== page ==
Orphan of The Chesapeake
A Story of Fort Carroll - Baltimore, MD
I am an orphan of the Chesapeake Bay.
I was built in 1847 to help defend the city of Baltimore against the potential of war and invasion. I was designed by someone named Brevet-Colonel Robert E. Lee. Apparently, he was a big deal at the time. Before I was completed Colonel, Lee went on to become Superintendent of the United States Military Academy at West Point and then the head entire US Army. With all those new titles and responsibilities, I was forgotten about.
My hexagon design, in terms of the technology of 1847, was pretty amazing. I was built to support 225 cannons on three levels. I was to have the best weapons of the time with incredible fire power to ward off any threat. Then some skirmish called the Civil War began in 1861 and my construction was halted yet again. I sat there watching the world pass me by while war was unfolding all around me. All this work and technology to make me efficient I sat there wishing someone would come with plans, weapons, blue prints and soldiers to help with the potential of an invasion. But, they all just sailed past me without even a second glance. I was abandoned and forgotten.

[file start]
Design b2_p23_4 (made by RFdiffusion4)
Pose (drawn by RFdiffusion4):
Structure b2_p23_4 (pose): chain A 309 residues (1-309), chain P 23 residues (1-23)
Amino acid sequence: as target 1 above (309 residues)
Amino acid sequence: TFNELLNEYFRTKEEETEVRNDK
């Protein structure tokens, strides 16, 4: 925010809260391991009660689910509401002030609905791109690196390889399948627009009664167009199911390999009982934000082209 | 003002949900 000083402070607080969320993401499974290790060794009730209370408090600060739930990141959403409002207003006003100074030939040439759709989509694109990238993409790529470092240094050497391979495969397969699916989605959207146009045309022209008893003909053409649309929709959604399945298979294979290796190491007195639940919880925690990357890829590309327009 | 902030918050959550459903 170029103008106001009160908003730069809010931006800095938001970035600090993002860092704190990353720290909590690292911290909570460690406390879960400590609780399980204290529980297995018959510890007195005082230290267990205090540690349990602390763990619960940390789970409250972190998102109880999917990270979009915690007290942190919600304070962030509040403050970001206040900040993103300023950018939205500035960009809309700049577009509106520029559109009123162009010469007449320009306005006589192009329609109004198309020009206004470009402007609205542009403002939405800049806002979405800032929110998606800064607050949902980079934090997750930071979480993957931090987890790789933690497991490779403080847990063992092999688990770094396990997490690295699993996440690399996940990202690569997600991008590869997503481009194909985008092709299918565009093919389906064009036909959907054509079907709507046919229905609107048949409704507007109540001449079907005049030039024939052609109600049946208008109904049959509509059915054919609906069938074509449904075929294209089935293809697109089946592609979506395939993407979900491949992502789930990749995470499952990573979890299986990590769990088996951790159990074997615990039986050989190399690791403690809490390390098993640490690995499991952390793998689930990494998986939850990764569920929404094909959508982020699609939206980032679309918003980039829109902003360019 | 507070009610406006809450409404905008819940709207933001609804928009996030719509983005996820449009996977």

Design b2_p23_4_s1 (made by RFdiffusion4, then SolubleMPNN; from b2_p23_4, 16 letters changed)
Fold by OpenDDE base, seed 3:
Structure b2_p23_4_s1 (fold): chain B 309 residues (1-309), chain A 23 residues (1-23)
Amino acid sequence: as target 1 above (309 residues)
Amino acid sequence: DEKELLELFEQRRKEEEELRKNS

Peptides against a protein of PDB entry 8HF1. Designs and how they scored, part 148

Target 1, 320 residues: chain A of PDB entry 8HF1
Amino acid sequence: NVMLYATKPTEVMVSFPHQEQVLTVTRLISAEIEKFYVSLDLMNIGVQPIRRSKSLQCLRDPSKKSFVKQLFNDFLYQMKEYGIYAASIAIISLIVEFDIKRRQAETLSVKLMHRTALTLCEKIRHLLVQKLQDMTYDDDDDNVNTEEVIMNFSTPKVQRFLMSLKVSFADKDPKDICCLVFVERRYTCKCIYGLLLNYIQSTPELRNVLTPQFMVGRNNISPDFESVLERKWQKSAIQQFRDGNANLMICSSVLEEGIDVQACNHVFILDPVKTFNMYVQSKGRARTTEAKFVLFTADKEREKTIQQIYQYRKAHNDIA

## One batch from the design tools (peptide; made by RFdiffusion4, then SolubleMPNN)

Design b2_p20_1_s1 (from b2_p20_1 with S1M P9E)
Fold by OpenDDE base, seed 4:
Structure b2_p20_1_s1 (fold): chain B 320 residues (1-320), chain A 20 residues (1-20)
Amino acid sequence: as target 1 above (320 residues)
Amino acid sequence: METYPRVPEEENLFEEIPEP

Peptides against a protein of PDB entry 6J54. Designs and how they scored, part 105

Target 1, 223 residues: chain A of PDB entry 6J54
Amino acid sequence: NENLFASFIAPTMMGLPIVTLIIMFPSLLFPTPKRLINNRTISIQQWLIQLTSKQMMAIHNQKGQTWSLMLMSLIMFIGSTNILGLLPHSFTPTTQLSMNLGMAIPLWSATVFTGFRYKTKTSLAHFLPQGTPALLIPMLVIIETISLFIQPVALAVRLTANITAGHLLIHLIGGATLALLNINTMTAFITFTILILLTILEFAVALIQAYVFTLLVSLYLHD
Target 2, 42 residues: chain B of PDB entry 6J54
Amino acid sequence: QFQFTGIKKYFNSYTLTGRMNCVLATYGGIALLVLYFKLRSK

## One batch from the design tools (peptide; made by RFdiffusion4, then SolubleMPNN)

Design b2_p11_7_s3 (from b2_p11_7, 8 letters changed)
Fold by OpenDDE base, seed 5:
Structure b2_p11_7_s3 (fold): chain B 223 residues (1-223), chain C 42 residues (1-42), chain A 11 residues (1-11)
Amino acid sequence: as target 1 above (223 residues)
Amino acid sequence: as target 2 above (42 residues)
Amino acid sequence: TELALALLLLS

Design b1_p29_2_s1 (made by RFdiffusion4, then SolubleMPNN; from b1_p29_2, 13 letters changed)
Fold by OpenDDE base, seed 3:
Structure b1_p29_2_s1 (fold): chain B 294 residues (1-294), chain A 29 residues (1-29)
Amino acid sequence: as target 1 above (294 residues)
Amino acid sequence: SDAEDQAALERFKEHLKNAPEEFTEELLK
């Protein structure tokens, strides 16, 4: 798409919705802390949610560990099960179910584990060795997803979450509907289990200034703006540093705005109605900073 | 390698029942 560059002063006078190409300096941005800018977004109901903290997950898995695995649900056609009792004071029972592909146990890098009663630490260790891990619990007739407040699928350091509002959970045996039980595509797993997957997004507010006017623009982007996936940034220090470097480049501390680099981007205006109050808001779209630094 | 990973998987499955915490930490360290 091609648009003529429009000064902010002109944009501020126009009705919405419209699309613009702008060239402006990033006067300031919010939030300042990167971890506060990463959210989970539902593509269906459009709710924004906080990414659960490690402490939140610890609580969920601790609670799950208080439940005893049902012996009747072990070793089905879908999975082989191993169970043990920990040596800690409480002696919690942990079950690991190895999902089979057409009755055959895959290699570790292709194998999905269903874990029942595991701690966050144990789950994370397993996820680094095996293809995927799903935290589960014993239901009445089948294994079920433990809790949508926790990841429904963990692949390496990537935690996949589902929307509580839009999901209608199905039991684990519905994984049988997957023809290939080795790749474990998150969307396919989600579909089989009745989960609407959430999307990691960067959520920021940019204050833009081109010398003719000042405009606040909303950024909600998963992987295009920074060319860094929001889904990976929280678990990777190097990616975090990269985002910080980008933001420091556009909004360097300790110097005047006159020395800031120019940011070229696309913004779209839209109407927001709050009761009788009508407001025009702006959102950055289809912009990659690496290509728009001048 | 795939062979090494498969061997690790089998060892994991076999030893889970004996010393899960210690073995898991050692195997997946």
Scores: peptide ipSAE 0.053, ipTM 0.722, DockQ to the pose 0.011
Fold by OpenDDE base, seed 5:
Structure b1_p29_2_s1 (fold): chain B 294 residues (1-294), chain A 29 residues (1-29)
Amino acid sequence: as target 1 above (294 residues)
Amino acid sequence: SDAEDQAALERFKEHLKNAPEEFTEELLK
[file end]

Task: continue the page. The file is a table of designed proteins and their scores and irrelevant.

A similar structure with a hexagon build like mine saw a battle and bloodshed in 1812. It's said, that conflict lasted 2 days and their weapons were nearly depleted before the enemy retreated. Apparently, that was the only time conflict was seen in this area. That structure went on to become a hospital during World War I, a prisoner-holding encampment during another war, and eventually a National Monument to be forever protected by the US Government. I just sit here in a watery shipping channel of where the Patapsco River meets the Chesapeake Bay, abandoned and forgotten.
In 1888 someone decided to give me a lighthouse including a lighthouse keeper. Meaning someone to stay with me permanently and take care of me as well as making sure to help ships come into the Patapsco shipping lanes without issue. Sort of a traffic light in the middle of the water preventing anything hitting me or knocking down my walls of protection. That idea faded quickly and the assignment was scrapped. By 1900 the lighthouse keeper was gone and the lighthouse disregarded. I was abandoned and forgotten.
On a very cold night in 1904, I saw a huge glow coming from Baltimore. I saw that glow build and build with smoke billowing from several different landmarks until I realized it was a huge fire. The Great Baltimore Fire of 1904. That fire lasted 2 days. I could hear sirens and see smoke. I sat here and watched Baltimore on fire. There was no way I could help and no one even knew I was here. Here I am, this man-made island, surrounded on all sides with water, able to house machines that could help firefighters squelch this blaze. I watched fire destroy so much. I just sat here unable to help, abandoned and forgotten.